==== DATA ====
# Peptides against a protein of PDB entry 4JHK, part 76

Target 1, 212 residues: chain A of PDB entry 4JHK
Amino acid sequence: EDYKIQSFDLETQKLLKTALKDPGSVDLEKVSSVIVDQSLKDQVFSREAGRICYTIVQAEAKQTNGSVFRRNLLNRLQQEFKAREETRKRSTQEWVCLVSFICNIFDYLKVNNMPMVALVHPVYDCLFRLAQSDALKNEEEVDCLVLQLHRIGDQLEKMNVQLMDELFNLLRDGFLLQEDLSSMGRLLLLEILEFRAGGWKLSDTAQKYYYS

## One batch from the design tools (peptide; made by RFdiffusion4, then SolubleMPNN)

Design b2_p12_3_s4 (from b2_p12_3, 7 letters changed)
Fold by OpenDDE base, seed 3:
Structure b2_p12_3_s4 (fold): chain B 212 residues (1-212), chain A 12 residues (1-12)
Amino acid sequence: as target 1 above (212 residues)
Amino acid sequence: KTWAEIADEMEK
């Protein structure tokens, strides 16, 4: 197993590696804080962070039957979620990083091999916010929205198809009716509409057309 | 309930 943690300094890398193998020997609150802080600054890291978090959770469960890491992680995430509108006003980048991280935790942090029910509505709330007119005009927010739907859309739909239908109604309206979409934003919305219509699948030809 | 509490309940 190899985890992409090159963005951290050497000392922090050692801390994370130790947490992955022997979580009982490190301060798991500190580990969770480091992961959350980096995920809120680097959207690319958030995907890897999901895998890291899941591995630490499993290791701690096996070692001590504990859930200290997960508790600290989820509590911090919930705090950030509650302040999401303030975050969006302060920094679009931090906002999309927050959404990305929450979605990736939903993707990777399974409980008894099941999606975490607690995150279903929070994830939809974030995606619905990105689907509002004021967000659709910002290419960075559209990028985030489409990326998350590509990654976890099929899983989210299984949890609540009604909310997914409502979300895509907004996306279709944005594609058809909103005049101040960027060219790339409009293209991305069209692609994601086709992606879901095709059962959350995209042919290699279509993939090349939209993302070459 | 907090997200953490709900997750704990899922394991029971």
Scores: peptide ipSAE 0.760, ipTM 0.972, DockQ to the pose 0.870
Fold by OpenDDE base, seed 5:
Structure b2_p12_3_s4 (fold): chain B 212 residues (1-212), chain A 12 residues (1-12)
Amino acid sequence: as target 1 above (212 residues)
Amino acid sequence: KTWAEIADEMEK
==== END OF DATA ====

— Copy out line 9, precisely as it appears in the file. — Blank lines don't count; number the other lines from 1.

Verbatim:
Amino acid sequence: KTWAEIADEMEK